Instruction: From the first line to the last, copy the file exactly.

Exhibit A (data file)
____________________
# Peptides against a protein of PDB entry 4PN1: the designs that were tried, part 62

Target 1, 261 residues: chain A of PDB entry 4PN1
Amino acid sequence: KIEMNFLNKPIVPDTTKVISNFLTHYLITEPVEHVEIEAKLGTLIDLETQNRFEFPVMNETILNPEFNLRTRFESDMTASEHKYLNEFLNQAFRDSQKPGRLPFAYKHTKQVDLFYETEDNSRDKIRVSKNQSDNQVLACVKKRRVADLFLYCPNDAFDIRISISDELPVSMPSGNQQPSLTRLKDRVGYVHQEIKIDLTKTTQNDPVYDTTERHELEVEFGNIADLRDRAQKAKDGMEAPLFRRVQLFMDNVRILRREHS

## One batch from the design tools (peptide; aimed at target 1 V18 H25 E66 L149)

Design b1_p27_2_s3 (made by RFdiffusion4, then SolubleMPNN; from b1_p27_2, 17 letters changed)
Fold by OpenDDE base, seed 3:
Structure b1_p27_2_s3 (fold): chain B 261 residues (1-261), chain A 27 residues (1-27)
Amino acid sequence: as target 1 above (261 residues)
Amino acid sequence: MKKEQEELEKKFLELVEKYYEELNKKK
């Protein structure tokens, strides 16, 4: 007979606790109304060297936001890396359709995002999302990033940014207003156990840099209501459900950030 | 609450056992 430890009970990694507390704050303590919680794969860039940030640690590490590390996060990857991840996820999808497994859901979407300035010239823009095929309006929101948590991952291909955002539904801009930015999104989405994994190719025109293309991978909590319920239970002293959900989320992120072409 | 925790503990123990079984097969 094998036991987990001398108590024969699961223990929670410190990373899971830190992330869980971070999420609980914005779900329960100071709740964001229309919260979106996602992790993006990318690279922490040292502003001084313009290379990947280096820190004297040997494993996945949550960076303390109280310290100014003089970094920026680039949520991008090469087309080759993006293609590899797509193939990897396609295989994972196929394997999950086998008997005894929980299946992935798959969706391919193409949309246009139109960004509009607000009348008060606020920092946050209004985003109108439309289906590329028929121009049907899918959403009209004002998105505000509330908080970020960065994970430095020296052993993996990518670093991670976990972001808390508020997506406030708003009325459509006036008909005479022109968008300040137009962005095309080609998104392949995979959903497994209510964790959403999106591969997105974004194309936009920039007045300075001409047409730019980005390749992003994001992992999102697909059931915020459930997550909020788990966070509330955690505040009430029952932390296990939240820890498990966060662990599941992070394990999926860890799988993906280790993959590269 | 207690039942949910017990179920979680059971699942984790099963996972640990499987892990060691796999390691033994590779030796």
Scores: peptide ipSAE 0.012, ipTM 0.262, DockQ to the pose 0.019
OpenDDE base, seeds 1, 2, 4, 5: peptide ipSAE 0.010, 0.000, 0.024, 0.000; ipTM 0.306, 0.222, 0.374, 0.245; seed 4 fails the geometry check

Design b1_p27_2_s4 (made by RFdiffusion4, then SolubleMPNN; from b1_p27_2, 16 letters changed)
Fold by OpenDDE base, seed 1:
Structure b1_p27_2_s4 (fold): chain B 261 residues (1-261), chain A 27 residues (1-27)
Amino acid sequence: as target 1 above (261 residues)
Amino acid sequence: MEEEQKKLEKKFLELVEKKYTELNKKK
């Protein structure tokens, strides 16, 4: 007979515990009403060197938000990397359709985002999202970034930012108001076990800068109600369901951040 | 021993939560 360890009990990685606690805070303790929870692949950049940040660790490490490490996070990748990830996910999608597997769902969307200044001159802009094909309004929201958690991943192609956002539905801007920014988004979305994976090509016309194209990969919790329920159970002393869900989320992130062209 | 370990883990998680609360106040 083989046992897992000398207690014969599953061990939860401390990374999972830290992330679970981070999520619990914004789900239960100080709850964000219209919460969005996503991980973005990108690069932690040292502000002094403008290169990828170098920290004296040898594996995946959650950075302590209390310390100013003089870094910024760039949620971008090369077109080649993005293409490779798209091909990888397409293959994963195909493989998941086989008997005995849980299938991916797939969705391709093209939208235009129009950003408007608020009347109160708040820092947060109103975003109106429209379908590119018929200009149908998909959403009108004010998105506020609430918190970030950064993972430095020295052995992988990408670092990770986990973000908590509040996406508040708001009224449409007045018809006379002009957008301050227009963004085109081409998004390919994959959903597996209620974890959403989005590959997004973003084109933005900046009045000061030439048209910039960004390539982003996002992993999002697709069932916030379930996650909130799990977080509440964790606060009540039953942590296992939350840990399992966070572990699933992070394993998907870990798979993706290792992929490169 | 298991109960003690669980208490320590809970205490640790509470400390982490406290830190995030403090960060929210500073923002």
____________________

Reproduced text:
# Peptides against a protein of PDB entry 4PN1: the designs that were tried, part 62

Target 1, 261 residues: chain A of PDB entry 4PN1
Amino acid sequence: KIEMNFLNKPIVPDTTKVISNFLTHYLITEPVEHVEIEAKLGTLIDLETQNRFEFPVMNETILNPEFNLRTRFESDMTASEHKYLNEFLNQAFRDSQKPGRLPFAYKHTKQVDLFYETEDNSRDKIRVSKNQSDNQVLACVKKRRVADLFLYCPNDAFDIRISISDELPVSMPSGNQQPSLTRLKDRVGYVHQEIKIDLTKTTQNDPVYDTTERHELEVEFGNIADLRDRAQKAKDGMEAPLFRRVQLFMDNVRILRREHS

## One batch from the design tools (peptide; aimed at target 1 V18 H25 E66 L149)

Design b1_p27_2_s3 (made by RFdiffusion4, then SolubleMPNN; from b1_p27_2, 17 letters changed)
Fold by OpenDDE base, seed 3:
Structure b1_p27_2_s3 (fold): chain B 261 residues (1-261), chain A 27 residues (1-27)
Amino acid sequence: as target 1 above (261 residues)
Amino acid sequence: MKKEQEELEKKFLELVEKYYEELNKKK
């Protein structure tokens, strides 16, 4: 007979606790109304060297936001890396359709995002999302990033940014207003156990840099209501459900950030 | 609450056992 430890009970990694507390704050303590919680794969860039940030640690590490590390996060990857991840996820999808497994859901979407300035010239823009095929309006929101948590991952291909955002539904801009930015999104989405994994190719025109293309991978909590319920239970002293959900989320992120072409 | 925790503990123990079984097969 094998036991987990001398108590024969699961223990929670410190990373899971830190992330869980971070999420609980914005779900329960100071709740964001229309919260979106996602992790993006990318690279922490040292502003001084313009290379990947280096820190004297040997494993996945949550960076303390109280310290100014003089970094920026680039949520991008090469087309080759993006293609590899797509193939990897396609295989994972196929394997999950086998008997005894929980299946992935798959969706391919193409949309246009139109960004509009607000009348008060606020920092946050209004985003109108439309289906590329028929121009049907899918959403009209004002998105505000509330908080970020960065994970430095020296052993993996990518670093991670976990972001808390508020997506406030708003009325459509006036008909005479022109968008300040137009962005095309080609998104392949995979959903497994209510964790959403999106591969997105974004194309936009920039007045300075001409047409730019980005390749992003994001992992999102697909059931915020459930997550909020788990966070509330955690505040009430029952932390296990939240820890498990966060662990599941992070394990999926860890799988993906280790993959590269 | 207690039942949910017990179920979680059971699942984790099963996972640990499987892990060691796999390691033994590779030796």
Scores: peptide ipSAE 0.012, ipTM 0.262, DockQ to the pose 0.019
OpenDDE base, seeds 1, 2, 4, 5: peptide ipSAE 0.010, 0.000, 0.024, 0.000; ipTM 0.306, 0.222, 0.374, 0.245; seed 4 fails the geometry check

Design b1_p27_2_s4 (made by RFdiffusion4, then SolubleMPNN; from b1_p27_2, 16 letters changed)
Fold by OpenDDE base, seed 1:
Structure b1_p27_2_s4 (fold): chain B 261 residues (1-261), chain A 27 residues (1-27)
Amino acid sequence: as target 1 above (261 residues)
Amino acid sequence: MEEEQKKLEKKFLELVEKKYTELNKKK
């Protein structure tokens, strides 16, 4: 007979515990009403060197938000990397359709985002999202970034930012108001076990800068109600369901951040 | 021993939560 360890009990990685606690805070303790929870692949950049940040660790490490490490996070990748990830996910999608597997769902969307200044001159802009094909309004929201958690991943192609956002539905801007920014988004979305994976090509016309194209990969919790329920159970002393869900989320992130062209 | 370990883990998680609360106040 083989046992897992000398207690014969599953061990939860401390990374999972830290992330679970981070999520619990914004789900239960100080709850964000219209919460969005996503991980973005990108690069932690040292502000002094403008290169990828170098920290004296040898594996995946959650950075302590209390310390100013003089870094910024760039949620971008090369077109080649993005293409490779798209091909990888397409293959994963195909493989998941086989008997005995849980299938991916797939969705391709093209939208235009129009950003408007608020009347109160708040820092947060109103975003109106429209379908590119018929200009149908998909959403009108004010998105506020609430918190970030950064993972430095020295052995992988990408670092990770986990973000908590509040996406508040708001009224449409007045018809006379002009957008301050227009963004085109081409998004390919994959959903597996209620974890959403989005590959997004973003084109933005900046009045000061030439048209910039960004390539982003996002992993999002697709069932916030379930996650909130799990977080509440964790606060009540039953942590296992939350840990399992966070572990699933992070394993998907870990798979993706290792992929490169 | 298991109960003690669980208490320590809970205490640790509470400390982490406290830190995030403090960060929210500073923002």